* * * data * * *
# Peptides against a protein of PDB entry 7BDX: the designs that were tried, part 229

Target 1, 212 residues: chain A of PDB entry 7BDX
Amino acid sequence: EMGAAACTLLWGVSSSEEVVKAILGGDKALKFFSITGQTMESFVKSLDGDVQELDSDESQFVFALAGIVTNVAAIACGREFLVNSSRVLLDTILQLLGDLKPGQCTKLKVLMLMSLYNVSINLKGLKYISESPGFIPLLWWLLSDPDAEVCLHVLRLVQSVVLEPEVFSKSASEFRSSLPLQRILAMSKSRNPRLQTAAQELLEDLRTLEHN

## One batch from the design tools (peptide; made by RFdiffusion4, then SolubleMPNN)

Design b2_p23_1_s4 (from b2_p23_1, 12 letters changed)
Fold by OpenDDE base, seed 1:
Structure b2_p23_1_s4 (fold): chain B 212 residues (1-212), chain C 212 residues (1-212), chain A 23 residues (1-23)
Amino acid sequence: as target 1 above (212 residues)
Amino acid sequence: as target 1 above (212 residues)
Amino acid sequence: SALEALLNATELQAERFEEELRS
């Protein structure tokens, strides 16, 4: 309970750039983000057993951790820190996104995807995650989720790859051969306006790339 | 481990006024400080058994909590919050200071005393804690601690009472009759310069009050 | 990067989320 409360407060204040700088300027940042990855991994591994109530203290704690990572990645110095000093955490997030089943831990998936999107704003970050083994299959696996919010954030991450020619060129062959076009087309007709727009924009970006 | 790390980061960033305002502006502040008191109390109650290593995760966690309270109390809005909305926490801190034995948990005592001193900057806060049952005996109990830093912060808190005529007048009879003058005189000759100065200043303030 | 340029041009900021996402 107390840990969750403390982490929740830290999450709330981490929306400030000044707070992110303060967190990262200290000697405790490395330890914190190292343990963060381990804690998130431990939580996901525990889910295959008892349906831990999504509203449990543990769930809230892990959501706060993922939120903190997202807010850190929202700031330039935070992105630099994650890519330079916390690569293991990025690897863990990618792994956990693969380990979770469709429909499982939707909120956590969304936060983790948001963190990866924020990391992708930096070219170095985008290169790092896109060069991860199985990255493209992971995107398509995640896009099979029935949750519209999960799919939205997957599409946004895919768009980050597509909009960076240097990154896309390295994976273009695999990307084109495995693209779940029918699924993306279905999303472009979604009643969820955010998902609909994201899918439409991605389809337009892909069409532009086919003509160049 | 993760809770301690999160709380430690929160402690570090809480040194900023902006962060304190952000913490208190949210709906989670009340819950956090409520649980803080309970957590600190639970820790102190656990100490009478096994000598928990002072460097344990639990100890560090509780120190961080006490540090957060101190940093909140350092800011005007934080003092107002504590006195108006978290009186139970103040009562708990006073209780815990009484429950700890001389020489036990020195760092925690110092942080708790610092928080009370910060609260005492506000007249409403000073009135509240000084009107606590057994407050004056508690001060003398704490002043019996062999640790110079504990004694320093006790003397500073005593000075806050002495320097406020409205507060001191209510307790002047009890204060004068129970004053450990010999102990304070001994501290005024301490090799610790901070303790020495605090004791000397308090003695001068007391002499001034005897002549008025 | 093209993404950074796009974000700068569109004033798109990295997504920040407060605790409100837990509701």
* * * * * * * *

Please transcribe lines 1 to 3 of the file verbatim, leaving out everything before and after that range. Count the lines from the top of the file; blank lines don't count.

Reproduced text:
# Peptides against a protein of PDB entry 7BDX: the designs that were tried, part 229

Target 1, 212 residues: chain A of PDB entry 7BDX
Amino acid sequence: EMGAAACTLLWGVSSSEEVVKAILGGDKALKFFSITGQTMESFVKSLDGDVQELDSDESQFVFALAGIVTNVAAIACGREFLVNSSRVLLDTILQLLGDLKPGQCTKLKVLMLMSLYNVSINLKGLKYISESPGFIPLLWWLLSDPDAEVCLHVLRLVQSVVLEPEVFSKSASEFRSSLPLQRILAMSKSRNPRLQTAAQELLEDLRTLEHN